Ernst & Young, KPMG Peat Marwick to merge New company would be largest accounting, consulting firm in world; Financial services


NEW YORK -- Ernst & Young LLP and KPMG Peat Marwick LLP said yesterday that they will merge, forming the world's largest accounting and consulting firm.

The companies expect the merger to be completed by the start of next year. The merged company, which has not yet been named, will operate in 135 countries.

The two firms are combining as mergers sweep the financial services industry. Banks, brokers, insurers and accountants are trying to boost profits and slash expenses by combining.

"The real emphasis now is to service the needs of global companies wherever they want to go in the world," said Stephen Butler, chairman and chief executive officer of the U.S. operations of KPMG, who will be the CEO of the new firm's U.S. operations. "Our clients require an organization that has greater financial strength and can deliver a wider array of services and products."

Together, Butler said, the combined company will have the money needed to invest in technology and in building accounting and consulting practices in China, the former Soviet Union, Latin America and Asia.

While the firms separately have seen revenue grow by 20 percent a year, Butler expects the combined company can grow by 30 percent annually.

The new firm will be run by Colin Sharman, who is now worldwide chairman of KPMG. Michael Henning, currently Ernst & Young's worldwide chief executive, will be the CEO of the merged firms. Philip Laskawy, U.S. CEO of Ernst & Young, will be chairman of the combined U.S. operations. The worldwide headquarters will be in Amsterdam, Netherlands.

The companies have been in talks since Sept. 25, Sharman said at a news conference in London. "The timing is of course influenced by the recent announcement of the merger of Price Waterhouse and Coopers & Lybrand."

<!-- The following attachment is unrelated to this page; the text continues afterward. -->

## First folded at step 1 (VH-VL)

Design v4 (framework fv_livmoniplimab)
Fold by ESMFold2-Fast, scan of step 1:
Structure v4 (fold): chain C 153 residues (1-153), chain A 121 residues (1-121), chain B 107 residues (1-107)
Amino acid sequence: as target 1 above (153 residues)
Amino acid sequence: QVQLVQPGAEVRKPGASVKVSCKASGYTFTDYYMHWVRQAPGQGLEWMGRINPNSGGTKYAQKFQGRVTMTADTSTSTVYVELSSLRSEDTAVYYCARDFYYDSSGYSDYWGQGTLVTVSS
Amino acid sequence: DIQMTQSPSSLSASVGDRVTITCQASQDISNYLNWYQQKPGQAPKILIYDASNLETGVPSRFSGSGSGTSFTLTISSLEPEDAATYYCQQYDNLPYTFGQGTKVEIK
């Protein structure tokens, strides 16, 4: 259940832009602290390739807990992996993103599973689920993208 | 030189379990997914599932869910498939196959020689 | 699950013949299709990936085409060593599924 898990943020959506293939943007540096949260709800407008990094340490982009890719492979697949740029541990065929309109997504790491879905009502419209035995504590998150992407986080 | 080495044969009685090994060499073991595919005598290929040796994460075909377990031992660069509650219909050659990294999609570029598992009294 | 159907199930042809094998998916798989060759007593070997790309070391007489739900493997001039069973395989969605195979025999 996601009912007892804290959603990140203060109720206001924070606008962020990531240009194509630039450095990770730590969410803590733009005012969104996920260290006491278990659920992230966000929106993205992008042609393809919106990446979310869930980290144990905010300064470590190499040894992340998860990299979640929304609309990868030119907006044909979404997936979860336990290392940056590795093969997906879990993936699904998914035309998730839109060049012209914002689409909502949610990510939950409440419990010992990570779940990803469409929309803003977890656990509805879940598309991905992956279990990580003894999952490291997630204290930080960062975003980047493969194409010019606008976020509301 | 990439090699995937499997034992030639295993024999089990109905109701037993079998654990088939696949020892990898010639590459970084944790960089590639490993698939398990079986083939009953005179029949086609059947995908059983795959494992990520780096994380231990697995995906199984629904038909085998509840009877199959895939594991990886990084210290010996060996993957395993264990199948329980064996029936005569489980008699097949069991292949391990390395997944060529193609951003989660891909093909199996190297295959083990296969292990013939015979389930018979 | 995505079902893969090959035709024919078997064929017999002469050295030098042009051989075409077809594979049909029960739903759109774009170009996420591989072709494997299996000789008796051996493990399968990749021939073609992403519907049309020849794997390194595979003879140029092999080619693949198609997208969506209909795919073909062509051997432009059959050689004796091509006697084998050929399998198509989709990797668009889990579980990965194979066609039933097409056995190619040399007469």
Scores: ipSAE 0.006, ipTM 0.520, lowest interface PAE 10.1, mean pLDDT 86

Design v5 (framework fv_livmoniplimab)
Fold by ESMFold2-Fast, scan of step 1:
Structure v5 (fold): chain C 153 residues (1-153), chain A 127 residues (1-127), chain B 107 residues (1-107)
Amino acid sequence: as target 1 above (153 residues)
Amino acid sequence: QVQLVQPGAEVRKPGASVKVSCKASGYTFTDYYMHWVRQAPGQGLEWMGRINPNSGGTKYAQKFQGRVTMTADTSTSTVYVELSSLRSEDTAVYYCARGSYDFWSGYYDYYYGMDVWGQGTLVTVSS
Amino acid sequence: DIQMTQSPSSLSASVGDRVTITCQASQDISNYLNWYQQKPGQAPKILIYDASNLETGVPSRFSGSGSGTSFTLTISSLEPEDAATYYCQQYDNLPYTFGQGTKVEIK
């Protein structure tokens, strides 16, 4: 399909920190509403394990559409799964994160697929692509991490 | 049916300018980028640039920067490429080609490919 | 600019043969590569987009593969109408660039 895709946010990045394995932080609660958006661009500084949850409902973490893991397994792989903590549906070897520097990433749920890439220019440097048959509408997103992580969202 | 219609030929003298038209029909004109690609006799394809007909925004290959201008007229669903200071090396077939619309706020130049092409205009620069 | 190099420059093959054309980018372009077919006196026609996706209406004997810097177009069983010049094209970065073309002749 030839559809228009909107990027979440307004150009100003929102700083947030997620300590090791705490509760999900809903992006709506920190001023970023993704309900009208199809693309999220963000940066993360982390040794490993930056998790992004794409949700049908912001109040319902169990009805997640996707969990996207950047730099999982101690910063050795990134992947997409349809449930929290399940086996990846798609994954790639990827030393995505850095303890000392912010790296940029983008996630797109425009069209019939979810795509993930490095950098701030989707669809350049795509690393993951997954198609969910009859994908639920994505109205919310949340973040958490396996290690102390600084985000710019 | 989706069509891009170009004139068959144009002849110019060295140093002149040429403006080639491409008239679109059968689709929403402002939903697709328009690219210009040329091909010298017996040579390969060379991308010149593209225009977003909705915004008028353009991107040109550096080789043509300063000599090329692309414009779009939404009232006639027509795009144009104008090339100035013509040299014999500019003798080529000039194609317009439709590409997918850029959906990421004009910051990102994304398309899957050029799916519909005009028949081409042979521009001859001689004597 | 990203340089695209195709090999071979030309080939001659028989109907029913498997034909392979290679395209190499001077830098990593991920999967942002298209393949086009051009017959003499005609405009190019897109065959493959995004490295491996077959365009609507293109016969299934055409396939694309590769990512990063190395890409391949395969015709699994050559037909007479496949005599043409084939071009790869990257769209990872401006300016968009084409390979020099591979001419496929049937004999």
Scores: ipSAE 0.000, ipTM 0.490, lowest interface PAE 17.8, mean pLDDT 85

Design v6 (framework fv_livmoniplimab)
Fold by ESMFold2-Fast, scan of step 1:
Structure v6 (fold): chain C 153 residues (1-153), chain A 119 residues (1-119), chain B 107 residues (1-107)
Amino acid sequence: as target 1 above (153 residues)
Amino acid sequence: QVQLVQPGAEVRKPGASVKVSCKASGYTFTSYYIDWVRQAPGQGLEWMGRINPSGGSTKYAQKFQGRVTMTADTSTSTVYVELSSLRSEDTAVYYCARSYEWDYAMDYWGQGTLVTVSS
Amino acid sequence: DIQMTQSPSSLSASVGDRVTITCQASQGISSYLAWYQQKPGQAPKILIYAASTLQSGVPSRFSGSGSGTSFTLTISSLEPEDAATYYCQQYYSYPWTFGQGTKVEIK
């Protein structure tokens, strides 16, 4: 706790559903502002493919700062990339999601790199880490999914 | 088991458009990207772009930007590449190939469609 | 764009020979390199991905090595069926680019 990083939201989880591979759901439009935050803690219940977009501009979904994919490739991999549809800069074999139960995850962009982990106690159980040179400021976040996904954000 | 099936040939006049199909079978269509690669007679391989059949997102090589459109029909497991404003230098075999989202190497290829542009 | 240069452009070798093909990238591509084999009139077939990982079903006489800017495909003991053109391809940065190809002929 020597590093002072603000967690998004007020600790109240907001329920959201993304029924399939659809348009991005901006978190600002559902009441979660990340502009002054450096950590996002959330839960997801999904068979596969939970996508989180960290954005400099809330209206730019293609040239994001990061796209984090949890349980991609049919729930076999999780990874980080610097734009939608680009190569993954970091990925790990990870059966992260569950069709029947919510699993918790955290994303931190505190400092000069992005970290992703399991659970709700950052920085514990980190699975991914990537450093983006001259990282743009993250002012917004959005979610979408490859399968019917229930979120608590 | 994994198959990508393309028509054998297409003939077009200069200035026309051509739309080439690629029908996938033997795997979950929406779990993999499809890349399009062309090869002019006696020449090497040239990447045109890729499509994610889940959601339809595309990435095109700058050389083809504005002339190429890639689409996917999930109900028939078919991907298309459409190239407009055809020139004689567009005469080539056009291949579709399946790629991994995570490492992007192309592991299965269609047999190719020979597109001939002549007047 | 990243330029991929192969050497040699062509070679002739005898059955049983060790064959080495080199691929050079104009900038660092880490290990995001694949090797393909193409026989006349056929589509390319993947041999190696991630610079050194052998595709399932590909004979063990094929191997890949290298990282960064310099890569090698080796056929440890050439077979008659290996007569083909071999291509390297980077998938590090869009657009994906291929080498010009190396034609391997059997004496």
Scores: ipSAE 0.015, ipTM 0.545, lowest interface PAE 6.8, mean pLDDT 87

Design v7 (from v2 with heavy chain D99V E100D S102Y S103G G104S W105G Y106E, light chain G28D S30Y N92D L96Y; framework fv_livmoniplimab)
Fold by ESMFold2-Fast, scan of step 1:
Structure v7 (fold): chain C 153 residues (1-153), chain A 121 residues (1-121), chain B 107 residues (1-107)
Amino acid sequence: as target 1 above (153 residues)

The merger will move the new company ahead of industry leader Andersen Worldwide in terms of both revenue and partners. KPMG and Ernst & Young had combined revenue of $18.8 billion in fiscal year 1997 and will have 163,250 employees and 12,800 partners worldwide. Andersen's 1997 revenue is estimated at $11.3 billion.

The merged firm would also outdistance the combination of Price Waterhouse and Coopers & Lybrand LLP whose merger was announced last month. If both mergers are completed, the so- called Big Six accounting firms would be whittled down to four.

"There is magic in being the biggest," said Rick Telberg, editor of Accounting Today, a trade magazine for the industry based in New York. "You can stand still and business comes to you."

The combined firm will focus on a few industry groups as clients, Butler said: financial services, health care, information systems, communications and entertainment businesses. Ernst & Young is known for its health care accounting and consulting business and KPMG is among the biggest accountants for financial services companies.

The combination will require approval of the firms' partners, who analysts expect will support the deal, and regulators, including the U.S. Securities and Exchange Commission and Justice Department and European agencies.

The firms don't expect regulatory problems. The partners will vote on the combination in late November or early December.

Some clients will likely leave, said Jay Nisberg, an accounting industry consultant based in Ridgefield, Conn. Some companies wouldn't approve of sharing auditors with competitors, although it isn't unusual for accountants to serve more than one company in the same industry.

Pub Date: 10/21/97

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